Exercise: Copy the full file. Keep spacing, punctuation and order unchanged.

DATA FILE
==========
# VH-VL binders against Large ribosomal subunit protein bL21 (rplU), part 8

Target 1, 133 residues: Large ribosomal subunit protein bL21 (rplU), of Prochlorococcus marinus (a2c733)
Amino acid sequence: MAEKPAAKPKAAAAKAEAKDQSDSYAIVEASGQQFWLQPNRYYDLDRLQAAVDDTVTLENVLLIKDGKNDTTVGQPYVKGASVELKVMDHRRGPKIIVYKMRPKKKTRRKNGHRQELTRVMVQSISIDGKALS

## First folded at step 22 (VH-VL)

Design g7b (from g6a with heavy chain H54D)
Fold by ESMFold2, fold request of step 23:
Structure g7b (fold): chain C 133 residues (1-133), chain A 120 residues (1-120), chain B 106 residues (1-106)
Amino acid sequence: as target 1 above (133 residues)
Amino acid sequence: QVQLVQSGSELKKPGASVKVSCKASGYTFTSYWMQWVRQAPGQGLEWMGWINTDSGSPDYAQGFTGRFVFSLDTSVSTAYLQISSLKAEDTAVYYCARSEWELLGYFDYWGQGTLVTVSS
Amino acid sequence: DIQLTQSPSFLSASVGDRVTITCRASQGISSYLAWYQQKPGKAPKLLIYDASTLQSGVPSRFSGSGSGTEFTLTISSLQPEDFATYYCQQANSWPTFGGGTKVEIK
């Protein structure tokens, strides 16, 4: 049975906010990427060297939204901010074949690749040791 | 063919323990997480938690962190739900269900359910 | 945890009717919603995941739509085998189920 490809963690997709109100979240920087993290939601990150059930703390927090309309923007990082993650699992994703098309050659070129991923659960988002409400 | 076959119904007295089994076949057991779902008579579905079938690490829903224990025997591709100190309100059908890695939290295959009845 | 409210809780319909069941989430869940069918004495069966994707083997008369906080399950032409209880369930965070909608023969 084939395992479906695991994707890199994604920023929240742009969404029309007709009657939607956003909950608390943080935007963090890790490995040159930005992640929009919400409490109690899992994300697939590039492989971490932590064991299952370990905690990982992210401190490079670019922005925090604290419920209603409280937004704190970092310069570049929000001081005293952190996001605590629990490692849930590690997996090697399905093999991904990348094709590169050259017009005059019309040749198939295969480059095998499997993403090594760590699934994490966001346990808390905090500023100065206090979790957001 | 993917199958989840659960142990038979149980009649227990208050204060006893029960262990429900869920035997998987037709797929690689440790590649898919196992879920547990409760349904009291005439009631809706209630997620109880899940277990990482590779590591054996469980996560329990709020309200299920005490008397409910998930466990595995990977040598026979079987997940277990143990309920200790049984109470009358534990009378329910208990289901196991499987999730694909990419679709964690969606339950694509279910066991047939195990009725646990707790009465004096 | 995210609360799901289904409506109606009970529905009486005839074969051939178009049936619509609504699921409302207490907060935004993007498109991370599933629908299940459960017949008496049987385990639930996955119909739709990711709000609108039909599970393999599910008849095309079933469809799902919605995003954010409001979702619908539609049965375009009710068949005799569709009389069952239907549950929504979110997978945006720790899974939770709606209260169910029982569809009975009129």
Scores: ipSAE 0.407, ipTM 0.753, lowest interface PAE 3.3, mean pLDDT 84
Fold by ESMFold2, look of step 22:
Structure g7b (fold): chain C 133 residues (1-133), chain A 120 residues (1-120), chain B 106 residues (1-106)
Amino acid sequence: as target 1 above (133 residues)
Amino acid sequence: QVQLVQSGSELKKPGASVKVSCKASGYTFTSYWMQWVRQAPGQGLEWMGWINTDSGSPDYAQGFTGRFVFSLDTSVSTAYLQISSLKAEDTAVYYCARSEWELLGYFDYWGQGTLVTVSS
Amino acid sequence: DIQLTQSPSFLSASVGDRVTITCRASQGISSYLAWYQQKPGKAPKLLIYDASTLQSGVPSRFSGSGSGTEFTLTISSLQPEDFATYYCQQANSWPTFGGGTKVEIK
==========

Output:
# VH-VL binders against Large ribosomal subunit protein bL21 (rplU), part 8

Target 1, 133 residues: Large ribosomal subunit protein bL21 (rplU), of Prochlorococcus marinus (a2c733)
Amino acid sequence: MAEKPAAKPKAAAAKAEAKDQSDSYAIVEASGQQFWLQPNRYYDLDRLQAAVDDTVTLENVLLIKDGKNDTTVGQPYVKGASVELKVMDHRRGPKIIVYKMRPKKKTRRKNGHRQELTRVMVQSISIDGKALS

## First folded at step 22 (VH-VL)

Design g7b (from g6a with heavy chain H54D)
Fold by ESMFold2, fold request of step 23:
Structure g7b (fold): chain C 133 residues (1-133), chain A 120 residues (1-120), chain B 106 residues (1-106)
Amino acid sequence: as target 1 above (133 residues)
Amino acid sequence: QVQLVQSGSELKKPGASVKVSCKASGYTFTSYWMQWVRQAPGQGLEWMGWINTDSGSPDYAQGFTGRFVFSLDTSVSTAYLQISSLKAEDTAVYYCARSEWELLGYFDYWGQGTLVTVSS
Amino acid sequence: DIQLTQSPSFLSASVGDRVTITCRASQGISSYLAWYQQKPGKAPKLLIYDASTLQSGVPSRFSGSGSGTEFTLTISSLQPEDFATYYCQQANSWPTFGGGTKVEIK
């Protein structure tokens, strides 16, 4: 049975906010990427060297939204901010074949690749040791 | 063919323990997480938690962190739900269900359910 | 945890009717919603995941739509085998189920 490809963690997709109100979240920087993290939601990150059930703390927090309309923007990082993650699992994703098309050659070129991923659960988002409400 | 076959119904007295089994076949057991779902008579579905079938690490829903224990025997591709100190309100059908890695939290295959009845 | 409210809780319909069941989430869940069918004495069966994707083997008369906080399950032409209880369930965070909608023969 084939395992479906695991994707890199994604920023929240742009969404029309007709009657939607956003909950608390943080935007963090890790490995040159930005992640929009919400409490109690899992994300697939590039492989971490932590064991299952370990905690990982992210401190490079670019922005925090604290419920209603409280937004704190970092310069570049929000001081005293952190996001605590629990490692849930590690997996090697399905093999991904990348094709590169050259017009005059019309040749198939295969480059095998499997993403090594760590699934994490966001346990808390905090500023100065206090979790957001 | 993917199958989840659960142990038979149980009649227990208050204060006893029960262990429900869920035997998987037709797929690689440790590649898919196992879920547990409760349904009291005439009631809706209630997620109880899940277990990482590779590591054996469980996560329990709020309200299920005490008397409910998930466990595995990977040598026979079987997940277990143990309920200790049984109470009358534990009378329910208990289901196991499987999730694909990419679709964690969606339950694509279910066991047939195990009725646990707790009465004096 | 995210609360799901289904409506109606009970529905009486005839074969051939178009049936619509609504699921409302207490907060935004993007498109991370599933629908299940459960017949008496049987385990639930996955119909739709990711709000609108039909599970393999599910008849095309079933469809799902919605995003954010409001979702619908539609049965375009009710068949005799569709009389069952239907549950929504979110997978945006720790899974939770709606209260169910029982569809009975009129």
Scores: ipSAE 0.407, ipTM 0.753, lowest interface PAE 3.3, mean pLDDT 84
Fold by ESMFold2, look of step 22:
Structure g7b (fold): chain C 133 residues (1-133), chain A 120 residues (1-120), chain B 106 residues (1-106)
Amino acid sequence: as target 1 above (133 residues)
Amino acid sequence: QVQLVQSGSELKKPGASVKVSCKASGYTFTSYWMQWVRQAPGQGLEWMGWINTDSGSPDYAQGFTGRFVFSLDTSVSTAYLQISSLKAEDTAVYYCARSEWELLGYFDYWGQGTLVTVSS
Amino acid sequence: DIQLTQSPSFLSASVGDRVTITCRASQGISSYLAWYQQKPGKAPKLLIYDASTLQSGVPSRFSGSGSGTEFTLTISSLQPEDFATYYCQQANSWPTFGGGTKVEIK